COLEMAN HAWKINS (1904-1969) Pioneer of improvisational tenor saxophone, bringing the marginalized instrument to its central place in jazz. He uncovered the emotional expressiveness of an instrument previously viewed as limited in dramatic potential. Hawkins played in Fletcher Henderson's big band from 1923 to 1934, and subsequently left the band to tour Europe. Revered as one of the first horn players to employ complex chord progressions in jazz, Hawkins is considered one of the genre's greatest improvisors. The version of "Body and Soul" Hawkins recorded in 1939 was a jazz landmark in its simultaneous respect from musicians and popularity with record buyers.

FLETCHER HENDERSON (1898-1952) A graduate of Atlanta University in chemistry and mathematics, graduate student Henderson began playing music professionally upon arrival in New York in 1920. He became a bandleader in 1923. Coupled with the rhythmic innovations of Louis Armstrong, Henderson's creation of a new style of orchestration for big-bands is seen as the groundwork for Swing. Henderson employed a call-and-response format. This interaction between sections of reeds and brass allowed Henderson's written arrangements to retain an improvisational feel. As his orchestrator, Henderson contributed to the success of Benny Goodman.

BILLIE HOLIDAY (1915-1959) Influenced by Bessie Smith and Louis Armstrong, Billie Holiday is considered one of jazz's greatest vocalists. Her improvisational genius left its mark on popular standards, and she introduced the memorable "Strange Fruit" and "God Bless the Child."

Holiday's father was a guitar and banjo player in Fletcher Henderson's band, and she entered the world of professional music as a teenager, signing with Columbia Records in 1933. Holiday had received no formal musical training, but quickly proved she could hold her own with swing's best. Her first recordings were with the bands of Benny Goodman and Count Basie, and she toured with Count Basie and Artie Shaw in 1937 and 1938.

Earning the nickname "Lady Day," Holiday attained great popularity in the New York club scene during the 1940s. Her post-war Decca recordings, epitomized by the hit "Lover Man," were extremely successful.

However, struggles with heroin addiction led to a certain unevenness in quality, particularly by the 1950s, when Holiday recorded with Verve Records. In 1959, Billie Holiday died of a kidney ailment.

GLENN MILLER (1904-1944) An enormously popular trombonist, composer, arranger and bandleader, Miller's music has come to serve as a sort of shorthand for the perseverant American spirit in the years leading up to, and during, World War II. The Glenn Miller Band was known for its romantic ballads on one hand, and for jubilant, energetic hard swing on the other.

After a brief period of study at the University of Colorado at Boulder, Miller joined the Ben Pollack orchestra in California in 1924. Following a decade of steady work, in 1937 the ambitious Miller formed the first of several bands which would mark his meteoric rise. After the failure of this band, one formed a year later signed with Victor Records and recorded "Moonlight Serenade," which exhibited the characteristic strong clarinet of Miller's work.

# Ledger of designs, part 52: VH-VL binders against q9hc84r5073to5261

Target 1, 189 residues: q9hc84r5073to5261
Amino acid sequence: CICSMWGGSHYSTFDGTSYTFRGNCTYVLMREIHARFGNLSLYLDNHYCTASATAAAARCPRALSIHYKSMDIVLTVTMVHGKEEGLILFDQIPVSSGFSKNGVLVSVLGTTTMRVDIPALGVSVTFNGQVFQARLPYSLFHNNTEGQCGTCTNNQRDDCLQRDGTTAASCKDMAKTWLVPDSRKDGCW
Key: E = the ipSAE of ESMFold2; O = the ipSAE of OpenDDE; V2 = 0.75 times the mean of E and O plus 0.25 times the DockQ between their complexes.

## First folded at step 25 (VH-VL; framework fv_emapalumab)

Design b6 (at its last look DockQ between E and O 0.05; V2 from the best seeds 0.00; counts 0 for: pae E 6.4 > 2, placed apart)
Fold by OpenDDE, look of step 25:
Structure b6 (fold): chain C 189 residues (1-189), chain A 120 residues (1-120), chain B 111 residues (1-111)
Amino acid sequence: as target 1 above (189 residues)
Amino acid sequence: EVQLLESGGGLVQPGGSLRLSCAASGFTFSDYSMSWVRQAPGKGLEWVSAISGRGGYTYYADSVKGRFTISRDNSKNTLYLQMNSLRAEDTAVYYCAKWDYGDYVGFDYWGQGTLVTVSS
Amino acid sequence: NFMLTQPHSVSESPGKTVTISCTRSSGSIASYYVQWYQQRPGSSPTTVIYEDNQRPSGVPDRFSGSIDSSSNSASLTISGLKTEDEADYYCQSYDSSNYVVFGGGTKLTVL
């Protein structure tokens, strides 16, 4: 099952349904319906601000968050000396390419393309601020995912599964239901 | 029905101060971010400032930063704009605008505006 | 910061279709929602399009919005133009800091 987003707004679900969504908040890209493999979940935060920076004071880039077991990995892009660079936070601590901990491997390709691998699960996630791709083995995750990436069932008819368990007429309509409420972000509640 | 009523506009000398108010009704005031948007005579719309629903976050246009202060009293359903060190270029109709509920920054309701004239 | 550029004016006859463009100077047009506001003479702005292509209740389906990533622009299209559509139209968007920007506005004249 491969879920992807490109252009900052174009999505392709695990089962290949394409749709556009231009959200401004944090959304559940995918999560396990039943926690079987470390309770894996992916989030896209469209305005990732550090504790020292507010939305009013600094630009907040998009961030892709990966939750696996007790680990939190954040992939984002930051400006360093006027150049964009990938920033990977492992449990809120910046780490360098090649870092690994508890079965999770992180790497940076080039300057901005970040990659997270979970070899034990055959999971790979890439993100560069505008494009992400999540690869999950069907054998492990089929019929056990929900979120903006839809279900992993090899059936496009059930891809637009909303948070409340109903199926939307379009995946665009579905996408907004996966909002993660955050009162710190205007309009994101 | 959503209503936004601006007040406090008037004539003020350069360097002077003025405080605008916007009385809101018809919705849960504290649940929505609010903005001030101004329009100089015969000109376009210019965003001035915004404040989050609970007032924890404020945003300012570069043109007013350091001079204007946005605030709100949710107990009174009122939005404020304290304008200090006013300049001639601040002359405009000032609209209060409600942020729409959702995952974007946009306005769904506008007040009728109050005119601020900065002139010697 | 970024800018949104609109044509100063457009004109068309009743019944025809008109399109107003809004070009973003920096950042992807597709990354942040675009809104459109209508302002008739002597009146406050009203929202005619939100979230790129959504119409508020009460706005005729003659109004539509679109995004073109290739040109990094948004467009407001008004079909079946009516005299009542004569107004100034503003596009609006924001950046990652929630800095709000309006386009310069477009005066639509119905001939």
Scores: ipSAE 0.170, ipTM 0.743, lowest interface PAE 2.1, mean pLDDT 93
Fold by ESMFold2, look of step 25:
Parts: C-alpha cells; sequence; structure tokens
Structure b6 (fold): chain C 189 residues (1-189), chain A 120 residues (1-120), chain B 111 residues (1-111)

With success at Long Island dance hall Glen Island Casino, Miller's band rose in popularity throughout 1939, achieving a huge hit with "In the Mood" in 1940.

Miller appeared in two of the most successful big-band centered Hollywood films: Sun Valley Serenade (1941) and Orchestra Wives (1942).

In 1942, Miller gave up his position as leader of America's most popular swing band in order to serve the war effort. After a standard stint in the Army Air Force, Miller became leader of the band at the Technical Training Command at Yale University. In June 1944, this band was transferred to England, where it played dances, concerts, broadcasts, and recording sessions daily. Once France was liberated, the Air Force band was to transfer to Paris. The band arrived there for a Christmas broadcast, but Miller himself never made it, his small plane having been lost in the English Channel on December 15.

Miller's posthumous popularity was enormous. In 1953, a saccharine biopic The Glenn Miller Story, achieved great success.

Miller's brand of swing remains a window, for many, onto a uniquely American spirit and exuberance during a particularly trying time. Some critics question the Glenn Miller Band's place in the jazz canon, arguing that its style is at times far removed from the jazz tradition. Nevertheless, the superbly complex structure of Miller's swing pop standards gains praise as uncommon for popular music.

FATS WALLER (1904-1943) A brilliant stride pianist and composer ("Honeysuckle Rose," "Ain't Misbehavin'"), Julliard-trained Fats Waller attained significant commercial success. Many believe, however, that this popularity occurred at the expense of full artistic freedom. Waller cultivated a slapstick comic persona; his humorous vocals appealed to a mainstream audience which may not have been willing to recognize Waller's true artistic abilities.

Although Waller's minister father had expected his son to devote his life to religion, Waller began work as an organist at age 15. He studied with James P. Johnson, who proved a great influence.

Soon after his first recordings in 1922, other jazz and blues artists took note of Waller's great composition skill and began recording versions of his songs.

Waller's immense popularity led to touring success on the West Coast and in Europe during the 1930s. He also appeared in successful films, most notably 1943's Stormy Weather. The stress of legal battles over alimony contributed to Waller's abrupt death of pneumonia at age 38.


LESTER YOUNG (1909-1959) A product of the Kansas City Jazz scene of the mid-1930s, Lester Young broke onto the national scene as a member of Count Basie's band. Earning the nickname "Pres" (or "Prez") after Billie Holiday called him the "president of tenor saxophonists," Young's unique improvisational style left its mark on swing and inspired such modern jazz musicians as Charlie Parker, Stan Getz, and John Coltrane. His style was characterized by a "swinging" lightness of texture, a relaxed divergence from many of the swing orchestrations of the 1930s.

Young's most influential work includes "Taxi War Dance," "D.B. Blues," and "Lester Leaps In."